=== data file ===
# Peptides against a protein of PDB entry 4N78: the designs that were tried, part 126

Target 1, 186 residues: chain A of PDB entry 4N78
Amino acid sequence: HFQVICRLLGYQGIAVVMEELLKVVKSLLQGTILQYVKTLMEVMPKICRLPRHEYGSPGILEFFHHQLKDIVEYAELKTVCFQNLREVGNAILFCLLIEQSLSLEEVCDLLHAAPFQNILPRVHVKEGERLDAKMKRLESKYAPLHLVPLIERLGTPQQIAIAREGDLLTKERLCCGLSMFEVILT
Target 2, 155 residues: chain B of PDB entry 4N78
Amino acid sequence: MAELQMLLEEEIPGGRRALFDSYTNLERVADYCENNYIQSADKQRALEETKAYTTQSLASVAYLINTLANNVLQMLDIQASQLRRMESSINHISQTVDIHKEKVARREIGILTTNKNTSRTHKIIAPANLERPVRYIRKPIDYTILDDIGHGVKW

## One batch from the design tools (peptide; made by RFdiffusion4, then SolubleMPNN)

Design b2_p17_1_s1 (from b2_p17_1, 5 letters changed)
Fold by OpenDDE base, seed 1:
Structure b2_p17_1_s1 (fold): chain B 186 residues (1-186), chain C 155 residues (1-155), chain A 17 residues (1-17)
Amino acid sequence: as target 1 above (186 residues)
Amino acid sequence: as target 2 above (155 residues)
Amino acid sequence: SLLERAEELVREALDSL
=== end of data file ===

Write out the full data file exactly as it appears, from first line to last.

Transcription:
# Peptides against a protein of PDB entry 4N78: the designs that were tried, part 126

Target 1, 186 residues: chain A of PDB entry 4N78
Amino acid sequence: HFQVICRLLGYQGIAVVMEELLKVVKSLLQGTILQYVKTLMEVMPKICRLPRHEYGSPGILEFFHHQLKDIVEYAELKTVCFQNLREVGNAILFCLLIEQSLSLEEVCDLLHAAPFQNILPRVHVKEGERLDAKMKRLESKYAPLHLVPLIERLGTPQQIAIAREGDLLTKERLCCGLSMFEVILT
Target 2, 155 residues: chain B of PDB entry 4N78
Amino acid sequence: MAELQMLLEEEIPGGRRALFDSYTNLERVADYCENNYIQSADKQRALEETKAYTTQSLASVAYLINTLANNVLQMLDIQASQLRRMESSINHISQTVDIHKEKVARREIGILTTNKNTSRTHKIIAPANLERPVRYIRKPIDYTILDDIGHGVKW

## One batch from the design tools (peptide; made by RFdiffusion4, then SolubleMPNN)

Design b2_p17_1_s1 (from b2_p17_1, 5 letters changed)
Fold by OpenDDE base, seed 1:
Structure b2_p17_1_s1 (fold): chain B 186 residues (1-186), chain C 155 residues (1-155), chain A 17 residues (1-17)
Amino acid sequence: as target 1 above (186 residues)
Amino acid sequence: as target 2 above (155 residues)
Amino acid sequence: SLLERAEELVREALDSL